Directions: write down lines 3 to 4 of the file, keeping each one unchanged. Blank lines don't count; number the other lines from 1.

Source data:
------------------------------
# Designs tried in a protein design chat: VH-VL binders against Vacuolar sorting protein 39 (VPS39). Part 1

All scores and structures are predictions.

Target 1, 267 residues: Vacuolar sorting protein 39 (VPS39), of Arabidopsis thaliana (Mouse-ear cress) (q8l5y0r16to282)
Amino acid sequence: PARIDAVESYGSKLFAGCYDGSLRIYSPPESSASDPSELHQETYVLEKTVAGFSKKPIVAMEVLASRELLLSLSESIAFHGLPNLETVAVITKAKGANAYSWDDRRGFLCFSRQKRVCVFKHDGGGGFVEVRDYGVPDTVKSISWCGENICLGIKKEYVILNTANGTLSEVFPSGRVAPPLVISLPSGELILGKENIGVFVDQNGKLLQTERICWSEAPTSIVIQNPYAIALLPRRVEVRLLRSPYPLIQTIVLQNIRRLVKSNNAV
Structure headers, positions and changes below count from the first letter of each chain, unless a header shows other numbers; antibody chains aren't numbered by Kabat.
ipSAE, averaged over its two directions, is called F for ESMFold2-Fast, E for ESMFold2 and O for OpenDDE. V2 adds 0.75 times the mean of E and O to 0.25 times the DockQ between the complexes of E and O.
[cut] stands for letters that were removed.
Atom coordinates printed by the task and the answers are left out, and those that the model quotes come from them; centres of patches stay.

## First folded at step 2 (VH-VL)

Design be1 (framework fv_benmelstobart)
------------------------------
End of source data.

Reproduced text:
Target 1, 267 residues: Vacuolar sorting protein 39 (VPS39), of Arabidopsis thaliana (Mouse-ear cress) (q8l5y0r16to282)
Amino acid sequence: PARIDAVESYGSKLFAGCYDGSLRIYSPPESSASDPSELHQETYVLEKTVAGFSKKPIVAMEVLASRELLLSLSESIAFHGLPNLETVAVITKAKGANAYSWDDRRGFLCFSRQKRVCVFKHDGGGGFVEVRDYGVPDTVKSISWCGENICLGIKKEYVILNTANGTLSEVFPSGRVAPPLVISLPSGELILGKENIGVFVDQNGKLLQTERICWSEAPTSIVIQNPYAIALLPRRVEVRLLRSPYPLIQTIVLQNIRRLVKSNNAV